Commit 04e2ce72 authored by Chong Yidong's avatar Chong Yidong
Browse files

Document trash changes in manual.

* doc/emacs/dired.texi (Dired Deletion): Shorten description of Trash.

* doc/emacs/files.texi (Misc File Ops): Document new
delete-by-moving-to-trash behavior.

* doc/lispref/files.texi (Changing Files, Create/Delete Dirs): Document TRASH
argument.
parent b9696605
2011-08-28 Chong Yidong <cyd@stupidchicken.com>
* files.texi (Misc File Ops): Document new
delete-by-moving-to-trash behavior.
* dired.texi (Dired Deletion): Shorten description of Trash.
* misc.texi (emacsclient Options): Document server-port.
2011-08-27 Eli Zaretskii <eliz@gnu.org>
......
......@@ -201,12 +201,10 @@ delete nonempty directories including all their contents. That can
be somewhat risky.
@vindex delete-by-moving-to-trash
On some systems, there is a facility called the ``Trash'' or
``Recycle Bin'', but Emacs does @emph{not} use it by default. Thus,
when you delete a file in Dired, it is gone forever. However, you can
tell Emacs to use the Trash for file deletion, by changing the
variable @code{delete-by-moving-to-trash} to @code{t}. @xref{Misc
File Ops}, for more information about the Trash.
If you change the variable @code{delete-by-moving-to-trash} to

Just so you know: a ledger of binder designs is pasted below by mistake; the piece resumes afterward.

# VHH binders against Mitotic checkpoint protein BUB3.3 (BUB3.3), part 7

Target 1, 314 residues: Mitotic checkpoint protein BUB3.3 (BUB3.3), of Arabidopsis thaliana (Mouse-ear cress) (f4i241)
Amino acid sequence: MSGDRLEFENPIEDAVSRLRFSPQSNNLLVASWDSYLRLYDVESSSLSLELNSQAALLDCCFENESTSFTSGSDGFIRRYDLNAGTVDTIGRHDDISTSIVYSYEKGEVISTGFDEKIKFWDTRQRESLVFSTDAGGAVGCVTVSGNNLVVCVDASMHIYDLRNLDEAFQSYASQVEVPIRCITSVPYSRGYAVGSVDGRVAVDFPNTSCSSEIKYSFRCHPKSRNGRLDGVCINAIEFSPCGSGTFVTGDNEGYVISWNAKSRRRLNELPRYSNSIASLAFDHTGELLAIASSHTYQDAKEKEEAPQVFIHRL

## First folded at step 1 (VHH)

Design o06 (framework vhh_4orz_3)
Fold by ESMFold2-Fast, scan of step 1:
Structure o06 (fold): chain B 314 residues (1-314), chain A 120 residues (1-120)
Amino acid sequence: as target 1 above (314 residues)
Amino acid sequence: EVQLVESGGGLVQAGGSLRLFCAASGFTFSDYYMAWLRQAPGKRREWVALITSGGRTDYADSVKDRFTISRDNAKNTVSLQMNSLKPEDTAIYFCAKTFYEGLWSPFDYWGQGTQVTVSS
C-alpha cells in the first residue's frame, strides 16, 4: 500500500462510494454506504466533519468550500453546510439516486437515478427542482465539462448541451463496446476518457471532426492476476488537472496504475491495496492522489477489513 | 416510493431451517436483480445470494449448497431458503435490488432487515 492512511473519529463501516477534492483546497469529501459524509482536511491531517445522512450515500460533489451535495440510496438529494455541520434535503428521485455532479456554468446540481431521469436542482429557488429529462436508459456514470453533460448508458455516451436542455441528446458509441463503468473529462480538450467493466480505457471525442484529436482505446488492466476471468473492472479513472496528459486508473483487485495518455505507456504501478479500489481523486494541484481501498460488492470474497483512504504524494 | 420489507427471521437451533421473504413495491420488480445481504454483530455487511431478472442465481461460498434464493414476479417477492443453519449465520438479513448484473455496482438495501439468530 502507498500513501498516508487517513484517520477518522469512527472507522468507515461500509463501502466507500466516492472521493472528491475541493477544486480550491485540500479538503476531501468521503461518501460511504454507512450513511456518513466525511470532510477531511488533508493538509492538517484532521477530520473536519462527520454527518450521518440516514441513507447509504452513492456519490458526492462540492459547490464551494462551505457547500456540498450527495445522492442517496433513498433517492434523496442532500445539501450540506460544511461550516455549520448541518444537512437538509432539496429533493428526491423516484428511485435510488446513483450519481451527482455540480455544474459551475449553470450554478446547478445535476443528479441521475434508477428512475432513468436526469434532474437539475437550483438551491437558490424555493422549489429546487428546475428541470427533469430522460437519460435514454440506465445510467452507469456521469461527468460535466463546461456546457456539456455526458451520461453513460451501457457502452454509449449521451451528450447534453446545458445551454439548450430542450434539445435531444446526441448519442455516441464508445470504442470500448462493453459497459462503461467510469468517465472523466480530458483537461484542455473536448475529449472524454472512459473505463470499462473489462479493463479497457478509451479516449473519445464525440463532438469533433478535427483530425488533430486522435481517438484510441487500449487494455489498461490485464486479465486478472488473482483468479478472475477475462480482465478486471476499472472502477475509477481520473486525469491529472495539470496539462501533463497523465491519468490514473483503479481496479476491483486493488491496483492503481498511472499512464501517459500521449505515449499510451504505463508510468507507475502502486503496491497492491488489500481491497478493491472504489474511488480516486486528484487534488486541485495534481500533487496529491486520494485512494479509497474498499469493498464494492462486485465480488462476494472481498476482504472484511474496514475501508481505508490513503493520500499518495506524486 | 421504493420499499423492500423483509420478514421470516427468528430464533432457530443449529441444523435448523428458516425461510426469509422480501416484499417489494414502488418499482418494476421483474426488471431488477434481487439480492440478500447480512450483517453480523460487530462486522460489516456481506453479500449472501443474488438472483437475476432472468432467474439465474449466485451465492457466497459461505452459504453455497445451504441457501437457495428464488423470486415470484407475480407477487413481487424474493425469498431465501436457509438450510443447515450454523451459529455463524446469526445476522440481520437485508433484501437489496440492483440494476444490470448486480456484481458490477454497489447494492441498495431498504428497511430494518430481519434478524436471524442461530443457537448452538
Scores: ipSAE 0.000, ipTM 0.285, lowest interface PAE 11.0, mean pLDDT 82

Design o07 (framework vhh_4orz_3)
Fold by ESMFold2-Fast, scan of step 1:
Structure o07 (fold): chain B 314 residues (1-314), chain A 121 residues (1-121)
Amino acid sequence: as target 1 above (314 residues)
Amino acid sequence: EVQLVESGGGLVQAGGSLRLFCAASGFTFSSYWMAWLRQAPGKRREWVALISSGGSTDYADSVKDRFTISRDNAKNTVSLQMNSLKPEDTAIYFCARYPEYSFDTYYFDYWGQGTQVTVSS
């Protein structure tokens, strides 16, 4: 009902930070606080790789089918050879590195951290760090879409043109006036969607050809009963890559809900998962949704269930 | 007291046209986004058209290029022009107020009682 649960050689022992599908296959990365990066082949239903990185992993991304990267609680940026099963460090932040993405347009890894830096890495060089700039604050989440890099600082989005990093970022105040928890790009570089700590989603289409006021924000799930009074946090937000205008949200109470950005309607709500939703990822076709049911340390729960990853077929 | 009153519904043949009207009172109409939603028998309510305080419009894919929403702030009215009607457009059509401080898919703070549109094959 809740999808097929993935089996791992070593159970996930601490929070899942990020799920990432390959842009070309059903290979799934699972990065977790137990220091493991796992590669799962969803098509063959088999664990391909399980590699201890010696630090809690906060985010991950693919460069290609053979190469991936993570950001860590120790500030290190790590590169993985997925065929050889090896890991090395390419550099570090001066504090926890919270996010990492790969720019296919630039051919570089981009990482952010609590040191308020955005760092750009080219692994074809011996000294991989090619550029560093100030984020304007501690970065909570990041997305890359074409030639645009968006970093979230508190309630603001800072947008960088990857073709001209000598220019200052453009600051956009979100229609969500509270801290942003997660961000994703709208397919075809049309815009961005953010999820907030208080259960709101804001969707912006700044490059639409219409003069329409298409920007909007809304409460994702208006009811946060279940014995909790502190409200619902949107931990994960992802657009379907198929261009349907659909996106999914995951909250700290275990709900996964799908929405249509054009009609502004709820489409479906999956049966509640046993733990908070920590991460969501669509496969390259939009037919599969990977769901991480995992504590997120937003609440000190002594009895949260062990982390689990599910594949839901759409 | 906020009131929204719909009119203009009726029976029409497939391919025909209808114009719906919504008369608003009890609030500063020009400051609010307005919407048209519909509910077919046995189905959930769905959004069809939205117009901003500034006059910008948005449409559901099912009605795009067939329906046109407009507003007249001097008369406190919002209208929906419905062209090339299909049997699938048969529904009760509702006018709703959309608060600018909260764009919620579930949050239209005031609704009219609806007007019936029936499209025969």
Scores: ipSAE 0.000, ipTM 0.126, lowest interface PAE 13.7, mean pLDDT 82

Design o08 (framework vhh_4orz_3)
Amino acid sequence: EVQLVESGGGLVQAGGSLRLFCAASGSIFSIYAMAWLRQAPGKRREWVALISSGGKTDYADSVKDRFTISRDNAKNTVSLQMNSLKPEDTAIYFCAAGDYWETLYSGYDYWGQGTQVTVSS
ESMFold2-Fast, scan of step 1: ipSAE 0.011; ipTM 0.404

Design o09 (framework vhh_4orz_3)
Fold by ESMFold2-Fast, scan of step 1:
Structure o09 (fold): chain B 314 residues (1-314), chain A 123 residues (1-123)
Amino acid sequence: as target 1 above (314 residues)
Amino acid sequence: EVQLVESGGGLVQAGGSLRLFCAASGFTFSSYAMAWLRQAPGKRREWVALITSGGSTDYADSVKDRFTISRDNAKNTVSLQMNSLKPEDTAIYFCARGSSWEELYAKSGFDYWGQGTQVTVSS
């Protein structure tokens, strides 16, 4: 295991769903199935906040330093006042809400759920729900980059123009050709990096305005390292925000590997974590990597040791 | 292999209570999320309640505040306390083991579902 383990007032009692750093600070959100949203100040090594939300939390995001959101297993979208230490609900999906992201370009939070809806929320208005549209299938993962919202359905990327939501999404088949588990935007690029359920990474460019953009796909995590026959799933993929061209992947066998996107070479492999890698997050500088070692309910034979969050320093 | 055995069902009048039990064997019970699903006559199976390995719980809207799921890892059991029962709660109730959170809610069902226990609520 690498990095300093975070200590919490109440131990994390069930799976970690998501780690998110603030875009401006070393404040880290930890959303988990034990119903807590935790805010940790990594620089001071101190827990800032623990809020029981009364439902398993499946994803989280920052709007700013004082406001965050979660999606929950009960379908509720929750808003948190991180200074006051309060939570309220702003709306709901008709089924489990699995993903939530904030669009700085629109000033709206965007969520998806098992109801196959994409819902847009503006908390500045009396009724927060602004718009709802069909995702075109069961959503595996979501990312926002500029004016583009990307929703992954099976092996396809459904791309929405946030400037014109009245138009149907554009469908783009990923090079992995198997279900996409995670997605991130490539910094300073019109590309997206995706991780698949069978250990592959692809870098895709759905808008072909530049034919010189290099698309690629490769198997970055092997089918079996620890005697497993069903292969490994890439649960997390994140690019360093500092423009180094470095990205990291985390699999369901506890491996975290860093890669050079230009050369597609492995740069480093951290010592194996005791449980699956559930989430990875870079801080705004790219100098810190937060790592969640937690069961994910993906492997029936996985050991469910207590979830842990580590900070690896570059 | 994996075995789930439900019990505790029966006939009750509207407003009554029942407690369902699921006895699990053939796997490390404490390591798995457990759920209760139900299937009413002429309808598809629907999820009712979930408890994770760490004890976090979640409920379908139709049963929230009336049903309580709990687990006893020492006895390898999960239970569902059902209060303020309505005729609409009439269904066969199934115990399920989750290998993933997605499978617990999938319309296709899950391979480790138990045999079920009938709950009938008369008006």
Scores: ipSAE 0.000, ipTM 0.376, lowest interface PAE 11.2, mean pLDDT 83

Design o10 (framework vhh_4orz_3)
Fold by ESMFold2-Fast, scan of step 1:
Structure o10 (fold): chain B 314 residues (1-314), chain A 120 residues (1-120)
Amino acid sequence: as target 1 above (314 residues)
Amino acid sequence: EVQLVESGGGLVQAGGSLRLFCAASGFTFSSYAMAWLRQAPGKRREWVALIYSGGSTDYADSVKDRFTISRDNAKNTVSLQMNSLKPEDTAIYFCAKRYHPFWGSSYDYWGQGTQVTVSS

@code{t}, the above deletion commands will move the affected files or
directories into the operating system's Trash, instead of deleting
them outright. @xref{Misc File Ops}.
@node Flagging Many Files
@section Flagging Many Files at Once
......
......@@ -1272,11 +1272,11 @@ this, it runs the program specified by
The command @kbd{M-x delete-directory} prompts for a directory name
using the minibuffer, and deletes the directory if it is empty. If
the directory is not empty, you will be asked whether you want to
delete it recursively. On systems that have a ``Trash'' or ``Recycle
Bin'' feature, you can make this command move the specified directory
to the Trash or Recycle Bin, instead of deleting it outright, by
changing the variable @code{delete-by-moving-to-trash} to @code{t}.
@xref{Misc File Ops}, for more information about using the Trash.
delete it recursively. On systems that have a ``Trash'' (or ``Recycle
Bin'') feature, you can make this command move the specified directory
to the Trash instead of deleting it outright, by changing the variable
@code{delete-by-moving-to-trash} to @code{t}. @xref{Misc File Ops},
for more information about using the Trash.
@node Comparing Files
@section Comparing Files
......@@ -1546,25 +1546,30 @@ as saving files; see @ref{Customize Save}.
@findex delete-file
@cindex deletion (of files)
@vindex delete-by-moving-to-trash
@kbd{M-x delete-file} deletes the specified file, like the @code{rm}
command in the shell. If you are deleting many files in one
directory, it may be more convenient to use Dired rather than
@code{delete-file}. @xref{Dired}.